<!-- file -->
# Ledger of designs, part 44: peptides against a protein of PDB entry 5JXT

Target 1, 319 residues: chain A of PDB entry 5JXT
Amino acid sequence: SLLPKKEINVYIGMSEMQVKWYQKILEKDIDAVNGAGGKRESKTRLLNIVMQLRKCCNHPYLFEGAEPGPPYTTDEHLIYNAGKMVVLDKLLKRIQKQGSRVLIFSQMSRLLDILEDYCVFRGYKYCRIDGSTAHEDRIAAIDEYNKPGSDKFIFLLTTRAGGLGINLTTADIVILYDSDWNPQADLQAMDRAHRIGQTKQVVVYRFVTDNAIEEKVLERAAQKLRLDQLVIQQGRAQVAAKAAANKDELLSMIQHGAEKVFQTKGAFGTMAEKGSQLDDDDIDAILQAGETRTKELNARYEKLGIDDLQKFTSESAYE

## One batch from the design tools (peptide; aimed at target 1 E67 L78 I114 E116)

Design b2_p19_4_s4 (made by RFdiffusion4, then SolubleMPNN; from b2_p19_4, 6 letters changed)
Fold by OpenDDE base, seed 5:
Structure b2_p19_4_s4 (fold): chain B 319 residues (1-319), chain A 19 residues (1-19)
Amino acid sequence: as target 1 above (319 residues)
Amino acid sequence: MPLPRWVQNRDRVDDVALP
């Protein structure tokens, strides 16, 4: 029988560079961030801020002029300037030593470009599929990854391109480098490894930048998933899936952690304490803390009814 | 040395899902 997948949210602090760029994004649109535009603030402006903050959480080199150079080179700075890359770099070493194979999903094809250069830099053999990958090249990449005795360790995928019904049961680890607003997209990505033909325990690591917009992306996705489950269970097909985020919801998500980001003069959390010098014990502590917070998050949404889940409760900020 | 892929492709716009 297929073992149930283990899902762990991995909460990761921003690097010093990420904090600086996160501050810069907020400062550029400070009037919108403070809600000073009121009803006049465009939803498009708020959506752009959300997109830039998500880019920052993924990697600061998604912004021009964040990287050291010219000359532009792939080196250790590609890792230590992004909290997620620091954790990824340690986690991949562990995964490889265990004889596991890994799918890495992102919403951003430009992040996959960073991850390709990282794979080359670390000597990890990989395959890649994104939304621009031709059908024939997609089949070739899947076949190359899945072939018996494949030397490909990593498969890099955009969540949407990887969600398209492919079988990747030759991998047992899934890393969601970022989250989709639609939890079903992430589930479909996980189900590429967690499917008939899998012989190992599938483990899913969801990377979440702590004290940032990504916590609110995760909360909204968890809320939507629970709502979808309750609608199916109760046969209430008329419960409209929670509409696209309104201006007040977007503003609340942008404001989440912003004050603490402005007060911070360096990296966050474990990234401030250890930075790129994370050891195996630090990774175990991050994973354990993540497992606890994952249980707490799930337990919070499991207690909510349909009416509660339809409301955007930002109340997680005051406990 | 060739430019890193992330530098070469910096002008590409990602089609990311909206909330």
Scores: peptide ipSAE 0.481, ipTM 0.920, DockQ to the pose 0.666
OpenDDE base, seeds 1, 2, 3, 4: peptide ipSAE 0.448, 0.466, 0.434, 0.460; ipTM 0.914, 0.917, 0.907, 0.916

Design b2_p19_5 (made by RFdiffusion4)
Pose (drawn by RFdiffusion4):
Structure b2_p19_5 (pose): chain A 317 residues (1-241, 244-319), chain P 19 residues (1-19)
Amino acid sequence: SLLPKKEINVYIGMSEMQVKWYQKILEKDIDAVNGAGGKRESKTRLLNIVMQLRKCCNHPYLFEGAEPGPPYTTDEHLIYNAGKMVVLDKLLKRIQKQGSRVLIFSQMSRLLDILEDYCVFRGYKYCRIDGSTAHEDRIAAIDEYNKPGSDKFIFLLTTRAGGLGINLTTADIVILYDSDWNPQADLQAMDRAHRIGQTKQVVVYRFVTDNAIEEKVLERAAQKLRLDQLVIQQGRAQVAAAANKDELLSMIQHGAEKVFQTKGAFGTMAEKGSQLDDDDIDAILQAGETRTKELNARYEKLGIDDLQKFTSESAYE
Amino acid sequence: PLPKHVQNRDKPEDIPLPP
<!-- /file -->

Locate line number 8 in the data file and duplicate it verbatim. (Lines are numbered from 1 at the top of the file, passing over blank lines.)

Amino acid sequence: as target 1 above (319 residues)